Students should enter Computer Science with prior experience in computer operations or basic programming. The focus of instruction in this class is to learn the main principles and practices of Computer Science. We will be using the Computer Science Discoveries curriculum developed by Code.org. The course takes a wide lens on computer science by covering topics such as programming, physical computing, HTML/CSS, and data. Students engage with computer science as a medium for creativity, communication, problem solving, and fun. The course inspires students as they build their own websites, apps, games, and physical computing devices. For a detailed description of the course as a whole and each unit go to https://code.org/educate/csd All units are anchored in the Computer Science Teachers Association Standards.
Students are expected to be prepared for class every day. Being prepared consists of a positive mental attitude and having all required materials. This year we will be holding classes over Zoom three times weekly. Refer to the schedule for Zoom, synchronous learning times.
Students will be completing group projects, individual projects and taking basic proficiency quizzes. Students who do not complete their projects demonstrating the required proficiency may receive an Incomplete (I). It is the student’s responsibility to improve scores by completing tasks demonstrating the necessary proficiency. If the student receives an I, they should make an appointment (within 2 weeks of receiving the incomplete mark) with me to review the material and schedule a reassessment. Students can make up Incomplete marks until the end of the grading period. Incomplete grades will become an “F” and can not be changed at the end of the final grading period.
All summative assessment grades are recorded in Q, our student information system, and can be checked by parents 24 hours a day, 7 days a week with your Parent Portal pin and password.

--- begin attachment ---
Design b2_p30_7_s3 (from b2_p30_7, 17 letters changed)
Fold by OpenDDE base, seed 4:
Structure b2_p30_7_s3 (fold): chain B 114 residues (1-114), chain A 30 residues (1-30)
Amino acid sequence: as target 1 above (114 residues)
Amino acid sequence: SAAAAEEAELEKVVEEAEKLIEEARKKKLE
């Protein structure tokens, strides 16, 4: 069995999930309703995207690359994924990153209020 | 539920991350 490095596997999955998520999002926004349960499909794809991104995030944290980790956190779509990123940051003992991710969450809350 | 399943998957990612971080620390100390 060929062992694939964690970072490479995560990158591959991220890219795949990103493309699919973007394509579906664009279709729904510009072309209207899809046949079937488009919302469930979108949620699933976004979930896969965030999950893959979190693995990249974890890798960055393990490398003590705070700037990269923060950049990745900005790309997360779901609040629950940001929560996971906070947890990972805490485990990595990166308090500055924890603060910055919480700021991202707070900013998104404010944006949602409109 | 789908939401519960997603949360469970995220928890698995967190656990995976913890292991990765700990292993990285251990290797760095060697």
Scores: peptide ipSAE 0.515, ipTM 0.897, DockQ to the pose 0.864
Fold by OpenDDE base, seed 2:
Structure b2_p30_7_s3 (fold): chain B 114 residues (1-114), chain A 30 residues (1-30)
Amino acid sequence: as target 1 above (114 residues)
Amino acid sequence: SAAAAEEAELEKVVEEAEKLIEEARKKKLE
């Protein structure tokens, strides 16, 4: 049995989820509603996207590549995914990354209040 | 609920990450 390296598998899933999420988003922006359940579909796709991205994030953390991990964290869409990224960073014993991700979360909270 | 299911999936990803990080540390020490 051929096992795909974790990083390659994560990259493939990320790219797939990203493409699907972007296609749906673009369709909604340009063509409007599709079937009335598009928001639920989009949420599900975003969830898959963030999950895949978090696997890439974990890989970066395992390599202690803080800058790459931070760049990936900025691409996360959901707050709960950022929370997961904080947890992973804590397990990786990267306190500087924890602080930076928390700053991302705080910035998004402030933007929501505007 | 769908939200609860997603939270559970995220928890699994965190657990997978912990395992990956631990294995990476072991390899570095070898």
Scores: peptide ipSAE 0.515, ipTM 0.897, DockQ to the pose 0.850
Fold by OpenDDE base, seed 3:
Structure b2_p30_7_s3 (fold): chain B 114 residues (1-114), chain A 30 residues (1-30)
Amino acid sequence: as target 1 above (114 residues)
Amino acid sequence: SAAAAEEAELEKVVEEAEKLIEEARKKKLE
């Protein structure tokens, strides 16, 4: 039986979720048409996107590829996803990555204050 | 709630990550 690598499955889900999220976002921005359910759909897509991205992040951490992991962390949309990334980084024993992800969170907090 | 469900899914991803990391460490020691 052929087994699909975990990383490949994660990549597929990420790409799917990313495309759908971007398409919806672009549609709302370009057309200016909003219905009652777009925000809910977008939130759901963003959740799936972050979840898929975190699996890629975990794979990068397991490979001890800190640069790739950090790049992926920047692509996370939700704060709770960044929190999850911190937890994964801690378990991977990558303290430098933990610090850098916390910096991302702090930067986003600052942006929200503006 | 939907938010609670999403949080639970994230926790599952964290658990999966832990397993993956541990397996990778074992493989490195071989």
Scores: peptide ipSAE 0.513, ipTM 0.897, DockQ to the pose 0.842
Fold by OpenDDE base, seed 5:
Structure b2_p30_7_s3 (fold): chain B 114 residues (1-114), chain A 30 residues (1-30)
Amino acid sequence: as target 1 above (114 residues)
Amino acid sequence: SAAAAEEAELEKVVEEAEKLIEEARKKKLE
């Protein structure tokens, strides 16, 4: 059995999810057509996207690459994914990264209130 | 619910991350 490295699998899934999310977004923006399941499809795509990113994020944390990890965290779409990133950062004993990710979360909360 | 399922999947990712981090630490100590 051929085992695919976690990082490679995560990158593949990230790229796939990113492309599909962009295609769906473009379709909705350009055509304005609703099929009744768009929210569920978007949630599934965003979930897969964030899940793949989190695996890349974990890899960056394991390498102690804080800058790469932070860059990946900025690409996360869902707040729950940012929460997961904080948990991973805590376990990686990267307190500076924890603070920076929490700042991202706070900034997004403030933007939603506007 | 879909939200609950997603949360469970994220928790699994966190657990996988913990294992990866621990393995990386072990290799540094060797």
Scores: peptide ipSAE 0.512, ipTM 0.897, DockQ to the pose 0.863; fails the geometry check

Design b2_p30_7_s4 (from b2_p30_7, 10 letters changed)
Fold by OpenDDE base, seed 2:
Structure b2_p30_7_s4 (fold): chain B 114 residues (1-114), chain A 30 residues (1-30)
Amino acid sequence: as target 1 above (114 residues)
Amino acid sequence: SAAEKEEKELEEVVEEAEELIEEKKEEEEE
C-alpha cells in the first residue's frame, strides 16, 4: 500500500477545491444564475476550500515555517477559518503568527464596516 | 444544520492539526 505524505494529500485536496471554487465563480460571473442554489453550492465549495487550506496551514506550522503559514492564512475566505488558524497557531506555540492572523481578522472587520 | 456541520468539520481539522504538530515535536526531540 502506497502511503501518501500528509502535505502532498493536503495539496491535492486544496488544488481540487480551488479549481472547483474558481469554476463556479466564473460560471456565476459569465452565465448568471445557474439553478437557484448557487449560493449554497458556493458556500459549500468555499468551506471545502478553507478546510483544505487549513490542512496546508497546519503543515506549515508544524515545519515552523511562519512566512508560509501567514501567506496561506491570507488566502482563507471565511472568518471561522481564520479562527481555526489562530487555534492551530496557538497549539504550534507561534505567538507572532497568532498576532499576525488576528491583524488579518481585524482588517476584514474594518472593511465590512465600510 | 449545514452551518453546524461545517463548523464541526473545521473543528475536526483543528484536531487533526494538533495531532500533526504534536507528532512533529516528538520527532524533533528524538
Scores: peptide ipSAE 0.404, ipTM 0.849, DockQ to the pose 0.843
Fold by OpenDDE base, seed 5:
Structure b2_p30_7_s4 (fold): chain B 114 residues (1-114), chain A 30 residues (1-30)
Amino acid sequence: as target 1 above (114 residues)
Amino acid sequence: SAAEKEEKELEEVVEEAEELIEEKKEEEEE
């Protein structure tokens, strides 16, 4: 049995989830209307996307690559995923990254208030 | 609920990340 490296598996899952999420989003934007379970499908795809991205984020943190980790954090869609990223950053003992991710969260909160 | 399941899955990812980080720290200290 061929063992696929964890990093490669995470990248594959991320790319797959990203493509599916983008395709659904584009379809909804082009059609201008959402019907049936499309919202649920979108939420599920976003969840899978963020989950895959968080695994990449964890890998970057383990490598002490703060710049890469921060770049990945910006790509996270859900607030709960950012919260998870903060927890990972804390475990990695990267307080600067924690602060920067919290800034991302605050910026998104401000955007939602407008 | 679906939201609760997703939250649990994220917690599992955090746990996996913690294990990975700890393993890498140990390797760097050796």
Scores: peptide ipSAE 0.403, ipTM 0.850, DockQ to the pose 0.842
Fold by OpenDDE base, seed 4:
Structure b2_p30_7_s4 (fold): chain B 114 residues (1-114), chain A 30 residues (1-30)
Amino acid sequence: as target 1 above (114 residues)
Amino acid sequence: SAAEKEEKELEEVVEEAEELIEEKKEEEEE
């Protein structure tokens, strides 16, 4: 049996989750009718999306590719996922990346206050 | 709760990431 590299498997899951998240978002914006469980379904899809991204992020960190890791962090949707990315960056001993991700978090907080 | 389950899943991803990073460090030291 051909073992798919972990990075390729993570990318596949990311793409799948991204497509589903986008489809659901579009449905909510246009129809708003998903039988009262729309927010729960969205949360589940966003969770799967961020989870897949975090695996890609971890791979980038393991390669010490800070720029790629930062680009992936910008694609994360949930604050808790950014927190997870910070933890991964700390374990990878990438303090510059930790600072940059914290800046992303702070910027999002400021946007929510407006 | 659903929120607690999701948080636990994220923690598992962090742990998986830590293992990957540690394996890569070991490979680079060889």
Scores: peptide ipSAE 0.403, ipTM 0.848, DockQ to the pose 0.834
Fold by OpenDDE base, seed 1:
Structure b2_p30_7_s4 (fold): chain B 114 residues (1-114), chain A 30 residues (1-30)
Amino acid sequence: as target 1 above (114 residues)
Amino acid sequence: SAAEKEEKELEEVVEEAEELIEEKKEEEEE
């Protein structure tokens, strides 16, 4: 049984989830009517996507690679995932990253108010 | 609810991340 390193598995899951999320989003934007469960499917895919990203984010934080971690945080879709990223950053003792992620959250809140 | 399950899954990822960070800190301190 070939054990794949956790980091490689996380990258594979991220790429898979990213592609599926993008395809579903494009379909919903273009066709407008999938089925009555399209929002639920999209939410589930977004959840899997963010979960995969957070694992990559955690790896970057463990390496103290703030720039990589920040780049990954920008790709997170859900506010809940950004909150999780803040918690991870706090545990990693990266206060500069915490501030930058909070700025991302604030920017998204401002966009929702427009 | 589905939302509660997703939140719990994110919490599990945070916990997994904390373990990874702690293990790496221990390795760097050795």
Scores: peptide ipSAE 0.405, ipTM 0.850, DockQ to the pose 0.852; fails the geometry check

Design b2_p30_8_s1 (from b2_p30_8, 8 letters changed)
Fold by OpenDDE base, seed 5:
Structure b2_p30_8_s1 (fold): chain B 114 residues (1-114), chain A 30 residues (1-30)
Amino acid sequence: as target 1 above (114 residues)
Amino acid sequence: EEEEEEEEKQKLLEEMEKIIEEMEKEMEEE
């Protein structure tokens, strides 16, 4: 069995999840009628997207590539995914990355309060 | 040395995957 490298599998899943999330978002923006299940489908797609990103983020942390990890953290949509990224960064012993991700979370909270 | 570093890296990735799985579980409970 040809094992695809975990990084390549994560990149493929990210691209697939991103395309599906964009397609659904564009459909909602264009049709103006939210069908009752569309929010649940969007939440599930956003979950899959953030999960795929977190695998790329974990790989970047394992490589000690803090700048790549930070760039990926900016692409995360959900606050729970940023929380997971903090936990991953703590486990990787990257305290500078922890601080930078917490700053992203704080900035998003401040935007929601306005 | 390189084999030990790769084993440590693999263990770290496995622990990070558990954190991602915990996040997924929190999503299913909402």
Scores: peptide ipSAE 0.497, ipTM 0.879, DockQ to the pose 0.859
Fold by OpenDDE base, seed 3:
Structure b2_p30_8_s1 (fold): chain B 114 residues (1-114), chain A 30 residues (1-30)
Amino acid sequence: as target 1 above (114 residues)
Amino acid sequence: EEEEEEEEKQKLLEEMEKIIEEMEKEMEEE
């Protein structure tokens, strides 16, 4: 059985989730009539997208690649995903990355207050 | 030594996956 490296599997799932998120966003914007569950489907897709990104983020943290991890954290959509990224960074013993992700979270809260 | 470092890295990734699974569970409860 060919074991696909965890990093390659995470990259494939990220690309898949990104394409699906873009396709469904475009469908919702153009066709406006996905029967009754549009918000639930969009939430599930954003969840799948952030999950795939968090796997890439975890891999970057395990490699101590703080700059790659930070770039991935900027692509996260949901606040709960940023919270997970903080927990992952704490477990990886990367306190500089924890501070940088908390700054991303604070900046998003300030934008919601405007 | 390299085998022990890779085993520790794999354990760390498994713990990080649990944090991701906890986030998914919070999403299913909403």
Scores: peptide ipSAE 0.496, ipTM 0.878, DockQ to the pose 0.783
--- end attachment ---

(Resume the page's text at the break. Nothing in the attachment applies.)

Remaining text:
The grading scale is as follows:
4.0 (Mastery): The student demonstrates an in-depth understanding of the material by completing advanced applications of the material. Students at this level can make connections about material that are not explicitly “taught” in the class.
3.0 (Proficient): The student has mastered the complex, targeted knowledge and skills for the class. Students at this level have a sound understanding of the material as taught in the class but have not necessarily made inter-content specific connections.
2.0 (Basic): The student understands the foundational material that supports the targeted learning, but is still working to master the complex material for the class. Student can recall facts and perhaps solve basic problems by replicating solutions seen in their notes.
1.0 (Incomplete or Below Basic): The student is able to demonstrate an understanding of the foundational material for the class with help from the teacher, but still struggles when working independently.
Our student grade reporting system (Q) is limited in its ability to assign some grades. Specifically, students will receive LETTER grades on progress reports and report cards instead of the 4, 3, 2, 1 system used to grade assignments. The letter grades reflect that an A is MASTERY and indicates knowledge and skills beyond what has been taught. B’s indicate proficiency of the content and skills taught. C’s indicate that several learning targets have not been met, and an I indicates that the student has not demonstrated basic competency.
Students will receive an O (Outstanding), S (Satisfactory), NI (Needs Improvement) or U (Unsatisfactory) grade that reflects their attitude and actions in class. Descriptors of the grades can be found on the school-wide citizenship rubric that is posted on our school website and in each student planner. Copies can also be obtained by request.
Students will receive an 4, 3, 2 or 1 grade that reflects their effort in class and in preparing for assignments. Descriptors of the grades can be found on the school-wide effort rubric that is posted on our school website and in each student planner. Copies can also be obtained by request.
I encourage open and honest communication to resolve any potential issues that arise from misunderstanding. Please do not hesitate to contact me by email at firstname.lastname@example.org I try to answer all emails within 24 hours.
All student work and assignments are posted and completed through our digital classroom, Google Classroom. To view student work or access course resources visit the San Juan Portal and use your student login credentials.